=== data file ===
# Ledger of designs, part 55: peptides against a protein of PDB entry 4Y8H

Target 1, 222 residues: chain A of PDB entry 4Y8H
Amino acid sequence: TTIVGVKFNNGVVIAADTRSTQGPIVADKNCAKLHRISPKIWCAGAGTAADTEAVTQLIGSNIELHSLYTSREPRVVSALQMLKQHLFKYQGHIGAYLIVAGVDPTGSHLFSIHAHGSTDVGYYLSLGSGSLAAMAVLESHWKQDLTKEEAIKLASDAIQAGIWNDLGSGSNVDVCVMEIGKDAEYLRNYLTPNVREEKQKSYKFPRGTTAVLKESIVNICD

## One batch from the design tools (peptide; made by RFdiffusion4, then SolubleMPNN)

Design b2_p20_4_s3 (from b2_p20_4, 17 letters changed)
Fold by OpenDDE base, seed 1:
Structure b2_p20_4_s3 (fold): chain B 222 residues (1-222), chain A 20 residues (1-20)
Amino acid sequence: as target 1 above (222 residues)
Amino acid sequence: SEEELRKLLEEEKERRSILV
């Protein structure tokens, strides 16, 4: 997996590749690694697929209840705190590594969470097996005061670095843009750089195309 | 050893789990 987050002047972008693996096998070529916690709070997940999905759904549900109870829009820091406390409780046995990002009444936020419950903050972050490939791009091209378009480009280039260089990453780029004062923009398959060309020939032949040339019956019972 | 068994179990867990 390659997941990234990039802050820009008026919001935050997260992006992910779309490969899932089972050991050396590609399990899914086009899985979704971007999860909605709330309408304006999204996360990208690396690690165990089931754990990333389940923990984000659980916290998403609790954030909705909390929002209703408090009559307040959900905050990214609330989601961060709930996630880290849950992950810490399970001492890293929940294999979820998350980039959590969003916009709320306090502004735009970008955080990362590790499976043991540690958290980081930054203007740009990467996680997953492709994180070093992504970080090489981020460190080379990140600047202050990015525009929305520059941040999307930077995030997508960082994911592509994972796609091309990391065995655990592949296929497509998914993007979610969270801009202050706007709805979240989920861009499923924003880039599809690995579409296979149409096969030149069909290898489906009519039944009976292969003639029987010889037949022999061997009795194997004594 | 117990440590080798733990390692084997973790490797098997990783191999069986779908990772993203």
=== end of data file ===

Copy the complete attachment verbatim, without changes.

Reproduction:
# Ledger of designs, part 55: peptides against a protein of PDB entry 4Y8H

Target 1, 222 residues: chain A of PDB entry 4Y8H
Amino acid sequence: TTIVGVKFNNGVVIAADTRSTQGPIVADKNCAKLHRISPKIWCAGAGTAADTEAVTQLIGSNIELHSLYTSREPRVVSALQMLKQHLFKYQGHIGAYLIVAGVDPTGSHLFSIHAHGSTDVGYYLSLGSGSLAAMAVLESHWKQDLTKEEAIKLASDAIQAGIWNDLGSGSNVDVCVMEIGKDAEYLRNYLTPNVREEKQKSYKFPRGTTAVLKESIVNICD

## One batch from the design tools (peptide; made by RFdiffusion4, then SolubleMPNN)

Design b2_p20_4_s3 (from b2_p20_4, 17 letters changed)
Fold by OpenDDE base, seed 1:
Structure b2_p20_4_s3 (fold): chain B 222 residues (1-222), chain A 20 residues (1-20)
Amino acid sequence: as target 1 above (222 residues)
Amino acid sequence: SEEELRKLLEEEKERRSILV
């Protein structure tokens, strides 16, 4: 997996590749690694697929209840705190590594969470097996005061670095843009750089195309 | 050893789990 987050002047972008693996096998070529916690709070997940999905759904549900109870829009820091406390409780046995990002009444936020419950903050972050490939791009091209378009480009280039260089990453780029004062923009398959060309020939032949040339019956019972 | 068994179990867990 390659997941990234990039802050820009008026919001935050997260992006992910779309490969899932089972050991050396590609399990899914086009899985979704971007999860909605709330309408304006999204996360990208690396690690165990089931754990990333389940923990984000659980916290998403609790954030909705909390929002209703408090009559307040959900905050990214609330989601961060709930996630880290849950992950810490399970001492890293929940294999979820998350980039959590969003916009709320306090502004735009970008955080990362590790499976043991540690958290980081930054203007740009990467996680997953492709994180070093992504970080090489981020460190080379990140600047202050990015525009929305520059941040999307930077995030997508960082994911592509994972796609091309990391065995655990592949296929497509998914993007979610969270801009202050706007709805979240989920861009499923924003880039599809690995579409296979149409096969030149069909290898489906009519039944009976292969003639029987010889037949022999061997009795194997004594 | 117990440590080798733990390692084997973790490797098997990783191999069986779908990772993203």